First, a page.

Initially launched in Europe in 2009, the independent annual certification programme has since gone on to become the global standard for airport operators seeking to address their carbon footprint. 
Niclas Svenningsen, who heads the Climate Neutral Now initiative at the United Nations Framework Convention on Climate Change (UNFCCC) Secretariat in Bonn, Germany commented “In terms of pure scale, Climate change is a daunting challenge – people’s reactions range from intense anxiety to jaded cynicism. The best response is to try to do something about it – starting by taking responsibility for what you control, for what you deal with. For this reason, I congratulate ACI on a decade of Airport Carbon Accreditation. It is an inspiring example of an industry that proactively sought to make a positive change – and now with 264 airports on board – it is succeeding in doing that. I invite people to find out more about their local airport’s involvement and ambitions – mobility is a fundamental part of life, so let’s try to make it as efficient & ecological as possible.”
Angela Gittens, Director General of ACI World said “The global airport industry is committed to reducing its carbon emissions and, in 2009, the Airport Carbon Accreditation programme was launched in Europe to empower airport operators with a detailed, multi-step path to carbon neutrality. We are delighted that the programme quickly gathered global momentum which is a reflection of how airport operators think local and global. Running an airport is a complex business and airport operators are one piece of this puzzle with many stakeholders on the airport site. Working relationships need to be fostered and maintained and airport operators are addressing their direct carbon emissions, but also engaging partners to address theirs.”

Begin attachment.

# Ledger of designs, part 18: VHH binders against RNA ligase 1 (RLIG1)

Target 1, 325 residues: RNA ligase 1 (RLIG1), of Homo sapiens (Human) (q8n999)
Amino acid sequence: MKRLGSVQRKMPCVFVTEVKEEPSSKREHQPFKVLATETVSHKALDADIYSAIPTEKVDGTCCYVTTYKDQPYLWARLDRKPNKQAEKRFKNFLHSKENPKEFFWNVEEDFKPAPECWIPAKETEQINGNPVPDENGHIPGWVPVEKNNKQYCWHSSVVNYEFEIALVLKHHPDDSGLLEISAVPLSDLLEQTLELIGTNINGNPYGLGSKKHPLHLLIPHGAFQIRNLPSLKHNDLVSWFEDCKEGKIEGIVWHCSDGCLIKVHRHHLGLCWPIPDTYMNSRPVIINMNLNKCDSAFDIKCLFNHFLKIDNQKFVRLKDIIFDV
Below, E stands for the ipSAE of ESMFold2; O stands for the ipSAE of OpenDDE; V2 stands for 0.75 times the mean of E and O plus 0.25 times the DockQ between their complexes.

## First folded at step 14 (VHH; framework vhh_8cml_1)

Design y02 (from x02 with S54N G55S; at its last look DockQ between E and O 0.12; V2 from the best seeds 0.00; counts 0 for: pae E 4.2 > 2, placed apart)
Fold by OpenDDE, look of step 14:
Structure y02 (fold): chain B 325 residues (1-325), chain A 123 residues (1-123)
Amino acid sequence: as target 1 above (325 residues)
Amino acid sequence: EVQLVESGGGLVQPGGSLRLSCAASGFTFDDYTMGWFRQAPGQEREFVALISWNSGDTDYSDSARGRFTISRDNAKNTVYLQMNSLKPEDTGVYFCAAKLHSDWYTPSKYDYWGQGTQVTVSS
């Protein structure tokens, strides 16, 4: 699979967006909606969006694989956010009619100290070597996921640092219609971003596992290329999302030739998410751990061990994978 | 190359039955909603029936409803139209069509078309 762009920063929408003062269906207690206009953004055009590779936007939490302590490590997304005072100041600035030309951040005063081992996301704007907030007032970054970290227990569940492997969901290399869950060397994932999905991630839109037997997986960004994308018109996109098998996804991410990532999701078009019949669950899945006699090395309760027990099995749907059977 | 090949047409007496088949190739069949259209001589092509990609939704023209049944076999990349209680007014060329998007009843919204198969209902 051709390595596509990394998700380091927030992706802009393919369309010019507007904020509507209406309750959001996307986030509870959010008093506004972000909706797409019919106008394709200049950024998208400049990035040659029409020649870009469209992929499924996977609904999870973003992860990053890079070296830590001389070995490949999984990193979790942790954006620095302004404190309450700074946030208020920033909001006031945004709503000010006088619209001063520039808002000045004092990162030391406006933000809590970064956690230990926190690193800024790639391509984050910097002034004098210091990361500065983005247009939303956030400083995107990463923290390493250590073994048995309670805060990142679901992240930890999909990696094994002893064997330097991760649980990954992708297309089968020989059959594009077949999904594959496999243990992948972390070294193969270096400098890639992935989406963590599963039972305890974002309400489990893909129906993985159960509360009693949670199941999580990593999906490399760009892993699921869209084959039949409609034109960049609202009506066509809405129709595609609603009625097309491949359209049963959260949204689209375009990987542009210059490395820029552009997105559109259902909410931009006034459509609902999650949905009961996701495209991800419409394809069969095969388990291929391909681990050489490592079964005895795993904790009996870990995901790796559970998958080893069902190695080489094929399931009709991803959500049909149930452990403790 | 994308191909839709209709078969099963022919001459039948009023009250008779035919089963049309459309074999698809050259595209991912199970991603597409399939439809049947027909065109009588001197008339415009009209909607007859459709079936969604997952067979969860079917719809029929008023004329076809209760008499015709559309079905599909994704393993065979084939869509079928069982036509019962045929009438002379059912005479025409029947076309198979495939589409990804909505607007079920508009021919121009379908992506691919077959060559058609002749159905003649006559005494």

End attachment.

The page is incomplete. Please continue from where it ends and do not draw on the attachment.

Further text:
On the occasion of the ACI Asia-Pacific and World Annual General Assembly, 19 of the 54 accredited airports in the region were presented with their certificates**, including 8 airports at Level 1 ‘Mapping’, 6 airports at Level 2 ‘Reduction’ and 5 airports at Level 3 ‘Optimisation’, the highest level possible without using carbon offsets. Airport Carbon Accreditation has been live in Asia-Pacific since November 2010 and the 54 accredited airports in the region welcome 37.3% of annual passenger traffic.